Researchers from the University of Georgia have created a mathematical model in hopes of finding the point at which infectious diseases like Zika explode from an isolated murmur into an outbreak roar.
Hoping to use aggregated data to help public health officials better prepare for infectious disease outbreaks, researchers from the University of Georgia have put together what they call Project AERO. An initial paper from the project applies the notion of “critical slowing down” to infectious disease, a concept of identifying patterns and trends to determine the tipping point of a bubble or outbreak.
It identifies the “tipping point” in the case of infectious diseases like Zika as the moment in which the existing infected subjects are likely to pass the disease along to one or more new subjects. Such a moment presents the risk of outbreak.
Published in Interface, the paper is the result of thousands of simulations. In a mathematical model based around a hypothetical, disease- susceptible population, the team inputted factors such as host age and duration of infection, recovery and transmission rates, and population size. The goal was to find the duration of time between the tipping point and the outbreak itself. Outbreaks typically don’t begin the very instant they feasibly could: there’s often plenty of teetering before the topple.
For predicting the length of the delay between tipping point and actual outbreak, the most important factors they identified were “the speed with which the pathogen's basic reproductive ratio increases” and “the rate at which infection is introduced from outside the population.” The higher the speed and introduction rate, the shorter the delay.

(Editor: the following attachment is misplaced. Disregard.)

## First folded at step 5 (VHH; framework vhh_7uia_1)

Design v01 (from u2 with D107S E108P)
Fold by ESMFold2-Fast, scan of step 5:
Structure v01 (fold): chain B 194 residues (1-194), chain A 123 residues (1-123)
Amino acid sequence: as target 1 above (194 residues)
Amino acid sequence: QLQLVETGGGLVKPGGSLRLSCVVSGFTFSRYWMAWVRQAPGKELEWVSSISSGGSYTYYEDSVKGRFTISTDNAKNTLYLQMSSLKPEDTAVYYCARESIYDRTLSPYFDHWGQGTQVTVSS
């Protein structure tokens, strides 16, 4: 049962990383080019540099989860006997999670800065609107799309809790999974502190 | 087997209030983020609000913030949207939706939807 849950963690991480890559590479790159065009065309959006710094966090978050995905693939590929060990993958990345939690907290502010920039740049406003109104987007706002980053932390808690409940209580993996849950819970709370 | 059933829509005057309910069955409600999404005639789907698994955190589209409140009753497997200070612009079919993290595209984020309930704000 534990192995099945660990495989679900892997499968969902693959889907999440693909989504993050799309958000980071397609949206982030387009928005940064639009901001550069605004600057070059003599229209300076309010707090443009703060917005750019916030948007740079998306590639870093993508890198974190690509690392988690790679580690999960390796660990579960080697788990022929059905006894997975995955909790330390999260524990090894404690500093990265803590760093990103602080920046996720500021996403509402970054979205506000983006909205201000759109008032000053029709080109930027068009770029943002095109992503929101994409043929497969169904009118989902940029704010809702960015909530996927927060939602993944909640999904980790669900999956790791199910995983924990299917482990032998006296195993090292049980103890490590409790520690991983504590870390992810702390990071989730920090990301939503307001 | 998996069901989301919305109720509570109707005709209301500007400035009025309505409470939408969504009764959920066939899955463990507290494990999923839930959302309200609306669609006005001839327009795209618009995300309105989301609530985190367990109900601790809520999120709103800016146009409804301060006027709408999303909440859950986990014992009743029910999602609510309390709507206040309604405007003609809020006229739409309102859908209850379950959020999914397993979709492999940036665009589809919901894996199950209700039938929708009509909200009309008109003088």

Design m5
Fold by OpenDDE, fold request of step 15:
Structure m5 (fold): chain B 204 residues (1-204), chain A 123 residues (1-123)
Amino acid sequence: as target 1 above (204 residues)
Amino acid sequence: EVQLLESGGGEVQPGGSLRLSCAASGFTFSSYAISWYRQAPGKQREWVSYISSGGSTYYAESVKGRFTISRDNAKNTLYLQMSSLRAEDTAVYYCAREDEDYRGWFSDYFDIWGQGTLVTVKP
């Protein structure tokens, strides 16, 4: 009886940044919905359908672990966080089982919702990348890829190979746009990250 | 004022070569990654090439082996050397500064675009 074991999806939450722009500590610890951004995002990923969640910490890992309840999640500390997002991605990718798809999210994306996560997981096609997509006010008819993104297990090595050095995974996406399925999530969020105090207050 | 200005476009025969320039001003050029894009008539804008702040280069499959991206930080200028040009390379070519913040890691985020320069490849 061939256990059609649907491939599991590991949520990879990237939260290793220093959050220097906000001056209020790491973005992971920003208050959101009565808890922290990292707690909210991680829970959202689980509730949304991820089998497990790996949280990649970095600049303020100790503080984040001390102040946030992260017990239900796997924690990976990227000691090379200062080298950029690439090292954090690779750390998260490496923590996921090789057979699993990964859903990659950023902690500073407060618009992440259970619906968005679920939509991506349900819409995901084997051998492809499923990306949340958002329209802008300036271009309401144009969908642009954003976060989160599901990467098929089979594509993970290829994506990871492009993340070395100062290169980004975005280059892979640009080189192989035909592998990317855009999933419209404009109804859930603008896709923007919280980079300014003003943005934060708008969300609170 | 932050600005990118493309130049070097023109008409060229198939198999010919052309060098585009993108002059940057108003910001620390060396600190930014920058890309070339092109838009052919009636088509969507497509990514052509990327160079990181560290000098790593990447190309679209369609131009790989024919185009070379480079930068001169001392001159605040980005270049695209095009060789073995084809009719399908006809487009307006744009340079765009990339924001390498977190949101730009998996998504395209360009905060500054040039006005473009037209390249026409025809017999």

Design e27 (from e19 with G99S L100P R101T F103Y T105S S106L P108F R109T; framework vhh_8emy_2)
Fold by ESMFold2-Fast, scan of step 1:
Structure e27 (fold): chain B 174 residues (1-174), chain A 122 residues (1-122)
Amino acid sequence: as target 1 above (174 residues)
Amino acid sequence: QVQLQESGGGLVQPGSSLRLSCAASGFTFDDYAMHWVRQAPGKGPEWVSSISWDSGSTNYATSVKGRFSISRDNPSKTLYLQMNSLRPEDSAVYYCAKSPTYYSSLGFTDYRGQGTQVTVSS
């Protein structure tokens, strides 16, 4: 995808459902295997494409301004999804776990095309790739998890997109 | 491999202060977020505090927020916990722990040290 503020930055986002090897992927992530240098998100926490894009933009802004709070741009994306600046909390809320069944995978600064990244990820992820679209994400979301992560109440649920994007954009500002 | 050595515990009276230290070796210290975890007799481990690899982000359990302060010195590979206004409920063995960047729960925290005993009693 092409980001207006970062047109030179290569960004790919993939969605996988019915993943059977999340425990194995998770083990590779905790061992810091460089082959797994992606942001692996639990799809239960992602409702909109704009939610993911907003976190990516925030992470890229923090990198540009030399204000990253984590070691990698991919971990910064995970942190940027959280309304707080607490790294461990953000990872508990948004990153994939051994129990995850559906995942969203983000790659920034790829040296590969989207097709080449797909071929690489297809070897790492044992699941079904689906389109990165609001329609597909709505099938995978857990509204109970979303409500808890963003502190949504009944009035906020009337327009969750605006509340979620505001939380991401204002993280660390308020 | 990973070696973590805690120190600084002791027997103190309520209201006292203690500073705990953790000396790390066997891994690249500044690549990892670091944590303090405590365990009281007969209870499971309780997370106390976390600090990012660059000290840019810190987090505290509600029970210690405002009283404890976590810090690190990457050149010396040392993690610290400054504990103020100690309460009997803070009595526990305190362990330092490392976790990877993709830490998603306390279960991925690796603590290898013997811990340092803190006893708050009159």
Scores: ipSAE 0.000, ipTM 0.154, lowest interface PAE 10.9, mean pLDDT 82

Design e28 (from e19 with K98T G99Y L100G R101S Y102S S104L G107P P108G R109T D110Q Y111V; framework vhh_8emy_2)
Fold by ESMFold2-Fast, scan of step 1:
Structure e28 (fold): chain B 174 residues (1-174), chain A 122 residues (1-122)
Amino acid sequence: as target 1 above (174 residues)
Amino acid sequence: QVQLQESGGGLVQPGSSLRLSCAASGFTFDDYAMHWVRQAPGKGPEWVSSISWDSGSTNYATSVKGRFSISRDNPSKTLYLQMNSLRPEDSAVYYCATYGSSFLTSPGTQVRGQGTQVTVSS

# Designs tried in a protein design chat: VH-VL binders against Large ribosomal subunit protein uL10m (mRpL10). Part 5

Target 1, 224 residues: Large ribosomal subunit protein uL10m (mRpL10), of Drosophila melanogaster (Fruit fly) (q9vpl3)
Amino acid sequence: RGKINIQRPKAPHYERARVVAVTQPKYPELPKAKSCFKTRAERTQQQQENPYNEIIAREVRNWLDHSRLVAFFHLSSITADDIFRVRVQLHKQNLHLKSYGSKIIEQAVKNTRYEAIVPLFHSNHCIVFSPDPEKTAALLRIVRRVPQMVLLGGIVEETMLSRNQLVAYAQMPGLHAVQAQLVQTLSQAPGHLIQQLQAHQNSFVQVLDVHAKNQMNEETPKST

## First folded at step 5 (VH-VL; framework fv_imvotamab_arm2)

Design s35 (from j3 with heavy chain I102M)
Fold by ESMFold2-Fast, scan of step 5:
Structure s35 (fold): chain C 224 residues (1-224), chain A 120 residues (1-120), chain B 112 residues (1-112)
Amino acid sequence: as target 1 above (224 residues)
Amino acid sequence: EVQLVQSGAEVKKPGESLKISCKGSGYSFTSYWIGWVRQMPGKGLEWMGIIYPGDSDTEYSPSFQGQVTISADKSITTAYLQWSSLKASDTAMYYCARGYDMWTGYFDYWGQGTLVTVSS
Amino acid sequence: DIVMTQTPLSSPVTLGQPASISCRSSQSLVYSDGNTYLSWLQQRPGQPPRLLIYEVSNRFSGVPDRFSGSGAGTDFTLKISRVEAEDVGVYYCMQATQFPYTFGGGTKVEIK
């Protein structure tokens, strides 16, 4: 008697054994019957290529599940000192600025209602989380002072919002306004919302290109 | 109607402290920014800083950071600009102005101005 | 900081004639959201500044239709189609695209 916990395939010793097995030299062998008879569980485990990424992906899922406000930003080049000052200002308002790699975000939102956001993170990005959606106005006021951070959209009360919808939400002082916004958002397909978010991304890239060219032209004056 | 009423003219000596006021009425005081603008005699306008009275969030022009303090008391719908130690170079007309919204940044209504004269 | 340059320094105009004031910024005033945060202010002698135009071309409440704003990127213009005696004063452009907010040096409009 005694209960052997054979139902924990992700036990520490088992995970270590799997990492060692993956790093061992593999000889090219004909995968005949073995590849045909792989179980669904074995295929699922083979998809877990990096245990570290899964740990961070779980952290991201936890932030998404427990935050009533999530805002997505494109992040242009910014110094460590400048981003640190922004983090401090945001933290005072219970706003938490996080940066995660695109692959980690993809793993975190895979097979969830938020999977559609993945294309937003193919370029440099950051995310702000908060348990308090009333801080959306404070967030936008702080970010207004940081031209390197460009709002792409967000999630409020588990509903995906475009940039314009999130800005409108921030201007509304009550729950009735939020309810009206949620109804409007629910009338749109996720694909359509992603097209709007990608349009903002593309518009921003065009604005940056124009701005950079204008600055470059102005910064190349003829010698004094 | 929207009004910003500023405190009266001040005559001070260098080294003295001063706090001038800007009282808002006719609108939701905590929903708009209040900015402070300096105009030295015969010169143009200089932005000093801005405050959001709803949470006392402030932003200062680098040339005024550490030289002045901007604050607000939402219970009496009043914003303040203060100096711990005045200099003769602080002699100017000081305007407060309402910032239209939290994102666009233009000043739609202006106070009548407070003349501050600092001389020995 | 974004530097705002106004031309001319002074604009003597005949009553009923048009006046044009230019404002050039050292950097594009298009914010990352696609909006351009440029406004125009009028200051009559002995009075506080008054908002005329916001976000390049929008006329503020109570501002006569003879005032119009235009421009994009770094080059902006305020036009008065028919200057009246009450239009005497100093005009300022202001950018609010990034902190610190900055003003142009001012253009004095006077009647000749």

"Once we understand this waiting time, we can learn from past epidemics," researcher Christopher J. Dibble explains in a press release. “If we had an epidemic in March, for instance, it's really tempting to assume that something must have happened in February or January to cause this population to change in a way that allowed it to experience this outbreak. But the problem is that the important change might have happened well before that.”
The team is quick to point out that the goal of this research isn’t so much to try to curb outbreaks (by the time the tipping point has been reached they may be inevitable) as it is to give public health officials ample time to prepare for the months ahead. Though initially it won’t be easy to pin down clear cut, exact timeframes, the work can provide a range of likelihood for when the little hum will become a full-on roar. Hopefully, by removing the suddenness of an infectious disease outbreak, officials will be able to mitigate its most devastating effects.